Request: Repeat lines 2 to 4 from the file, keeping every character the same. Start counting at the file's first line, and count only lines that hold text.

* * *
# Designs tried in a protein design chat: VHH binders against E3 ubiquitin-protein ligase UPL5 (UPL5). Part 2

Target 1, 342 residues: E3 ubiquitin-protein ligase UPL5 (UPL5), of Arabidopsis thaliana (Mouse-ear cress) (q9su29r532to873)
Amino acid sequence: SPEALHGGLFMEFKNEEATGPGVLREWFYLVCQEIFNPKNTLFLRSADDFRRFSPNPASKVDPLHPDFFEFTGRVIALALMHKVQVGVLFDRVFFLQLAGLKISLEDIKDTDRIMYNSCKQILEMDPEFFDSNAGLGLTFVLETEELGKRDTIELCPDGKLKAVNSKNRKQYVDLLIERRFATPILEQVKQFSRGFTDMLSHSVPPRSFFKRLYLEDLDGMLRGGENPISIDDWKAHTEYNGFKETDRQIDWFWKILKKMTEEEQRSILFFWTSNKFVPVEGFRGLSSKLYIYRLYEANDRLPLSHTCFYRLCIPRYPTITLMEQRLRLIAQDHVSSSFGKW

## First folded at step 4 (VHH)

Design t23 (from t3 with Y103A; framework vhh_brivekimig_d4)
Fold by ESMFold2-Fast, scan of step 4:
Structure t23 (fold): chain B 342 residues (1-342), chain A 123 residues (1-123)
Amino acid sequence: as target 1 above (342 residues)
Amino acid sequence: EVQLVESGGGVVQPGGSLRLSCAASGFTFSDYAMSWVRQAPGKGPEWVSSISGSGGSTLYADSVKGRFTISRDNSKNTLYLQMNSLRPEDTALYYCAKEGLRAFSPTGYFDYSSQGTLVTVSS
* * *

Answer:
Target 1, 342 residues: E3 ubiquitin-protein ligase UPL5 (UPL5), of Arabidopsis thaliana (Mouse-ear cress) (q9su29r532to873)
Amino acid sequence: SPEALHGGLFMEFKNEEATGPGVLREWFYLVCQEIFNPKNTLFLRSADDFRRFSPNPASKVDPLHPDFFEFTGRVIALALMHKVQVGVLFDRVFFLQLAGLKISLEDIKDTDRIMYNSCKQILEMDPEFFDSNAGLGLTFVLETEELGKRDTIELCPDGKLKAVNSKNRKQYVDLLIERRFATPILEQVKQFSRGFTDMLSHSVPPRSFFKRLYLEDLDGMLRGGENPISIDDWKAHTEYNGFKETDRQIDWFWKILKKMTEEEQRSILFFWTSNKFVPVEGFRGLSSKLYIYRLYEANDRLPLSHTCFYRLCIPRYPTITLMEQRLRLIAQDHVSSSFGKW

## First folded at step 4 (VHH)